Surgical Planning Laboratory - Brigham & Women's Hospital - Boston, Massachusetts USA - a teaching affiliate of Harvard Medical School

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Auditory Feedback to Support Image-Guided Medical Needle Placement

Institution:
1Jacobs University, Bremen, Germany. david.black@mevis.fraunhofer.de.
2Faculty of Computer Science, Otto-von-Guericke University Magdeburg, Magdeburg, Germany.
3Surgical Planning Laboratory, Brigham and Women's Hospital, Boston, MA, USA.
Publisher:
Springer
Publication Date:
Sep-2017
Journal:
Int J Comput Assist Radiol Surg
Volume Number:
12
Issue Number:
9
Pages:
1655-63
Citation:
Int J Comput Assist Radiol Surg. 2017 Sep;12(9):1655-63.
PubMed ID:
28213646
PMCID:
PMC5561528
Keywords:
Auditory Display, Human-computer Interfaces, Image-guided Therapy, Needle Placement
Appears in Collections:
NAC, NCIGT, SPL
Sponsors:
P41 EB015902/EB/NIBIB NIH HHS/United States
P41 EB015898/EB/NIBIB NIH HHS/United States
Generated Citation:
Black D., Hettig J., Luz M., Hansen C., Kikinis R., Hahn H. Auditory Feedback to Support Image-Guided Medical Needle Placement. Int J Comput Assist Radiol Surg. 2017 Sep;12(9):1655-63. PMID: 28213646. PMCID: PMC5561528.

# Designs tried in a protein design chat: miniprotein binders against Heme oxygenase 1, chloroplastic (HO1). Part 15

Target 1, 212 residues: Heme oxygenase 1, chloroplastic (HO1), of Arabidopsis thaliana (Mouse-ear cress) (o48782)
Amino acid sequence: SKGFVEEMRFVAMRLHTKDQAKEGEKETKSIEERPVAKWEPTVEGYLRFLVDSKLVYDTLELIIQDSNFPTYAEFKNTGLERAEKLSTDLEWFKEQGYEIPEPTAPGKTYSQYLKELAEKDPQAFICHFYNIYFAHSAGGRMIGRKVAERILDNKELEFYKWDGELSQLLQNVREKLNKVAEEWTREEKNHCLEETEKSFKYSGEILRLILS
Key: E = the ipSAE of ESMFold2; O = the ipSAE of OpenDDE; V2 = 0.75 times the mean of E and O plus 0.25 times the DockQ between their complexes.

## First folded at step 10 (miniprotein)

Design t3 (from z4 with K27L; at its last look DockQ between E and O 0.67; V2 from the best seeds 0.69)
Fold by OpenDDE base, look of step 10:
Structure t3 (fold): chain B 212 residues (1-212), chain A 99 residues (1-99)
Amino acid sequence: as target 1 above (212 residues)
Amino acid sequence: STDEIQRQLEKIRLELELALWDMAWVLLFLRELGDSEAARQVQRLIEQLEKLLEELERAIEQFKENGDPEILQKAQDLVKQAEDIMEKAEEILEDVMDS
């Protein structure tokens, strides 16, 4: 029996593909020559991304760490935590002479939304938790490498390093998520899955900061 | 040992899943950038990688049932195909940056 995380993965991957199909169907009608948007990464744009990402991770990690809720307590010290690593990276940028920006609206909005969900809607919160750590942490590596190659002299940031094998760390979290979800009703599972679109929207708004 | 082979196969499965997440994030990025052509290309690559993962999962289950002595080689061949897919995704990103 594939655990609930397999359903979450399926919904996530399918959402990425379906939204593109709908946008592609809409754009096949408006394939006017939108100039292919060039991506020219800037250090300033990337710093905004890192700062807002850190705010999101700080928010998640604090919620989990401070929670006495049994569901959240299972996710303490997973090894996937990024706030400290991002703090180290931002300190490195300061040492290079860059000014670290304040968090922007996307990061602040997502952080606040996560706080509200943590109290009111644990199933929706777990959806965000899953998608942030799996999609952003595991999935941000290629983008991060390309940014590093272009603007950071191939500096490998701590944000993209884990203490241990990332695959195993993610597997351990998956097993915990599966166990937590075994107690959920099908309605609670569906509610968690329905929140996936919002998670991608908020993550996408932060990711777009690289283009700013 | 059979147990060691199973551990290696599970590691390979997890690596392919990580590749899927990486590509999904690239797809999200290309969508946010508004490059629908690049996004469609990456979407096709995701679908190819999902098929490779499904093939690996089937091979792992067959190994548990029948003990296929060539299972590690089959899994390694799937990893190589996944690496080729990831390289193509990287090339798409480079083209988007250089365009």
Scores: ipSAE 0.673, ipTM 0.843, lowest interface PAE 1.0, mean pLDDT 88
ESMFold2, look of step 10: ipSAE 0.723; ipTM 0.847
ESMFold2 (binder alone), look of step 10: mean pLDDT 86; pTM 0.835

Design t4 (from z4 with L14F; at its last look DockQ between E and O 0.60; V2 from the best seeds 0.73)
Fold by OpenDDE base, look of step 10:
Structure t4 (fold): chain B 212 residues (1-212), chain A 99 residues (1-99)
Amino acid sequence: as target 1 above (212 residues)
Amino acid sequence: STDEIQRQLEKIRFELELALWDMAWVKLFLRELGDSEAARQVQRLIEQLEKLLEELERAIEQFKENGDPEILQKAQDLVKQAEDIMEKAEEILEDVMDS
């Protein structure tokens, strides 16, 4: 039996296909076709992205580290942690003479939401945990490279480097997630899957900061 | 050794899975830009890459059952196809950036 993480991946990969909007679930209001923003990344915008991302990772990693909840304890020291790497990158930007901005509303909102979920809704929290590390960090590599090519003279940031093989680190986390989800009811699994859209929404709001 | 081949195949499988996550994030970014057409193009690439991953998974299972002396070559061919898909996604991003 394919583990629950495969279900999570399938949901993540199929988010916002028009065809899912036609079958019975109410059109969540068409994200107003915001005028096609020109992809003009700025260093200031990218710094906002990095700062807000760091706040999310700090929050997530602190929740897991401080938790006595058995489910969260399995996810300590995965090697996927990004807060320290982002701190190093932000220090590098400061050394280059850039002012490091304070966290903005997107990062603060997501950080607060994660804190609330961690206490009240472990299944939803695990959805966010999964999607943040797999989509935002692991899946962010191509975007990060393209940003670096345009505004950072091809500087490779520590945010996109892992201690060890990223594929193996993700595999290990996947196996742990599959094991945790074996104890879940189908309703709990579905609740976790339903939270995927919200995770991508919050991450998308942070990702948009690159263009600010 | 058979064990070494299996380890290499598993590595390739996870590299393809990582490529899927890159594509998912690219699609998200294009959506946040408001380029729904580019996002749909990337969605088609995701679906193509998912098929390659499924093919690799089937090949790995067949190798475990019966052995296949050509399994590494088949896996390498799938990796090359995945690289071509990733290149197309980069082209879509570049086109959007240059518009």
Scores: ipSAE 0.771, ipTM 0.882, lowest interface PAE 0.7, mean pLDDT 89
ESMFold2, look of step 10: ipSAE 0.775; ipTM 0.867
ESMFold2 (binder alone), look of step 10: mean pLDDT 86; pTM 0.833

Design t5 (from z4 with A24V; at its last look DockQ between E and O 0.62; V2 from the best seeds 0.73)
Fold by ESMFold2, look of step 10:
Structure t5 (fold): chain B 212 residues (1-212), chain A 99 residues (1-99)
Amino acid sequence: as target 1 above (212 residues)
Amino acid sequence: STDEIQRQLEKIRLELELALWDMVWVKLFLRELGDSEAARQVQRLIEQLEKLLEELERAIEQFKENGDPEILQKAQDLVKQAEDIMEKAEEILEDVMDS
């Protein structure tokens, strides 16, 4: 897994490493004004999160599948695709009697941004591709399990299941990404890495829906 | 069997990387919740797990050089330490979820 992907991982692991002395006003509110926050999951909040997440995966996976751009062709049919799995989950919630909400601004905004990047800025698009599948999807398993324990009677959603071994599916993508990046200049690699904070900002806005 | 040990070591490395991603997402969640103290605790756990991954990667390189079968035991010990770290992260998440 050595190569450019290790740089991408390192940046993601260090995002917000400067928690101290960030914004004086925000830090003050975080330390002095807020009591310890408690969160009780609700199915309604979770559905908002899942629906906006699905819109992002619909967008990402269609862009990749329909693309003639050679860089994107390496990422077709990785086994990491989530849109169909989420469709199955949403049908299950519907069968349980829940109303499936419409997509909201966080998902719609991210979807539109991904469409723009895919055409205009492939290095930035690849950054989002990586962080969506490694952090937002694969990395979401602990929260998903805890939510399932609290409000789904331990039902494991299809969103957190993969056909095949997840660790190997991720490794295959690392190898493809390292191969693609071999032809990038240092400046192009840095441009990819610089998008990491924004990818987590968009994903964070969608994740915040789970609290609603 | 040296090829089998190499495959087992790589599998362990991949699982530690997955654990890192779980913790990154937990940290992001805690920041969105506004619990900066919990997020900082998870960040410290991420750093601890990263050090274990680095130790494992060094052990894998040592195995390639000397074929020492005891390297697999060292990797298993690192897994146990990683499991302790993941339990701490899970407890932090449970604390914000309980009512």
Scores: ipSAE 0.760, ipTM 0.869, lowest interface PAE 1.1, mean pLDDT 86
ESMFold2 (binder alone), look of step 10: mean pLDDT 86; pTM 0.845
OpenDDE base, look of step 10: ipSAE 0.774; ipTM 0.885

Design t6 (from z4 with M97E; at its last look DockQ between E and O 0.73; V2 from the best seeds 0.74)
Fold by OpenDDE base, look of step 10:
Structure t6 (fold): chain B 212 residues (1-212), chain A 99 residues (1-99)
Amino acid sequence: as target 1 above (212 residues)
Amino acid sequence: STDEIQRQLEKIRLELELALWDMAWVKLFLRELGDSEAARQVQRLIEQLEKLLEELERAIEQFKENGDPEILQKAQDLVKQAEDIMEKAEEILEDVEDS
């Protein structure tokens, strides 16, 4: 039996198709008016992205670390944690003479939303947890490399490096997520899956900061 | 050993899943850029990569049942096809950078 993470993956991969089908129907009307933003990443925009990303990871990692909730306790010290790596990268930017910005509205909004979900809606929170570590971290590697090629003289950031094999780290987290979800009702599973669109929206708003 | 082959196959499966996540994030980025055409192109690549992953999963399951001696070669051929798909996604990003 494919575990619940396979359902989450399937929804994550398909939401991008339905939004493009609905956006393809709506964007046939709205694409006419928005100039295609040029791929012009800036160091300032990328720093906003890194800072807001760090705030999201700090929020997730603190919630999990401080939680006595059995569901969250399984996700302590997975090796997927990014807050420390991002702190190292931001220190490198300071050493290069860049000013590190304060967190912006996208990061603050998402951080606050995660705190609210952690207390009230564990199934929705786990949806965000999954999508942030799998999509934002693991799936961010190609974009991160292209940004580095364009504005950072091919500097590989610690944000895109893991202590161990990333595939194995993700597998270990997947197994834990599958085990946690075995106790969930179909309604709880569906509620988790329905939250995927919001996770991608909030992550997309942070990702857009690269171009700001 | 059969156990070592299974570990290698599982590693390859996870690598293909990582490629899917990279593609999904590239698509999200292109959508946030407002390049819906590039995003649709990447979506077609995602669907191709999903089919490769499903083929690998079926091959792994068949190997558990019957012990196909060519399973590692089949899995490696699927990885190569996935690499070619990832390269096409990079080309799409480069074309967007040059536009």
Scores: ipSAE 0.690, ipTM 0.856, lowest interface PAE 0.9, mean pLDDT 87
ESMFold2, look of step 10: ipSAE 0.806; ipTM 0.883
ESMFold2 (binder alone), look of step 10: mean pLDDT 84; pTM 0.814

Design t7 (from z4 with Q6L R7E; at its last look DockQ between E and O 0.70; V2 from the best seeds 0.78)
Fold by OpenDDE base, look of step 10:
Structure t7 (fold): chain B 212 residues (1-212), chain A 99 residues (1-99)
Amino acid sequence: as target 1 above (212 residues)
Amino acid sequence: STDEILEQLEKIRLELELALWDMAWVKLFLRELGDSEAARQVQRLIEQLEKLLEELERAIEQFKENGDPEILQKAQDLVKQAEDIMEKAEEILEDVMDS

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PURPOSE: During medical needle placement using image-guided navigation systems, the clinician must concentrate on a screen. To reduce the clinician's visual reliance on the screen, this work proposes an auditory feedback method as a stand-alone method or to support visual feedback for placing the navigated medical instrument, in this case a needle. METHODS: An auditory synthesis model using pitch comparison and stereo panning parameter mapping was developed to augment or replace visual feedback for navigated needle placement. In contrast to existing approaches which augment but still require a visual display, this method allows view-free needle placement. An evaluation with 12 novice participants compared both auditory and combined audiovisual feedback against existing visual methods. RESULTS: Using combined audiovisual display, participants show similar task completion times and report similar subjective workload and accuracy while viewing the screen less compared to using the conventional visual method. The auditory feedback leads to higher task completion times and subjective workload compared to both combined and visual feedback. CONCLUSION: Audiovisual feedback shows promising results and establishes a basis for applying auditory feedback as a supplement to visual information to other navigated interventions, especially those for which viewing a patient is beneficial or necessary.